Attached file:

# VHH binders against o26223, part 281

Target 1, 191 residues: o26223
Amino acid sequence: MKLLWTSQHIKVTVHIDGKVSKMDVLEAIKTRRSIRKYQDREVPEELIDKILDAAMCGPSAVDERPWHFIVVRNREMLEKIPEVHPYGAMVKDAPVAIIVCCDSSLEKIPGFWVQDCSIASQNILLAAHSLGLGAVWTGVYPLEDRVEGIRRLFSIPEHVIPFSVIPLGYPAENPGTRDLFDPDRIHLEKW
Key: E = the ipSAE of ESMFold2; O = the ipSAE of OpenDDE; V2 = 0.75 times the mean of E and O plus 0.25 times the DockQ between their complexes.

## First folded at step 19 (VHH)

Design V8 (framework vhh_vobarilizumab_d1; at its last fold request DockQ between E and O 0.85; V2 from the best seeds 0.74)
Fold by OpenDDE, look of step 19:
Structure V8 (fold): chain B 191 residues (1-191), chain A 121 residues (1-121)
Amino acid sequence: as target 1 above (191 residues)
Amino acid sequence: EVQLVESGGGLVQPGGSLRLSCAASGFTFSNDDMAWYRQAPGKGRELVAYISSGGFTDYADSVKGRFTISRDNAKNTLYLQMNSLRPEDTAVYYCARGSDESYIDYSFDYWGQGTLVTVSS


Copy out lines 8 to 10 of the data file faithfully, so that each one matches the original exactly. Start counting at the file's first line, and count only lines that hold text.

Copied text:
Structure V8 (fold): chain B 191 residues (1-191), chain A 121 residues (1-121)
Amino acid sequence: as target 1 above (191 residues)
Amino acid sequence: EVQLVESGGGLVQPGGSLRLSCAASGFTFSNDDMAWYRQAPGKGRELVAYISSGGFTDYADSVKGRFTISRDNAKNTLYLQMNSLRPEDTAVYYCARGSDESYIDYSFDYWGQGTLVTVSS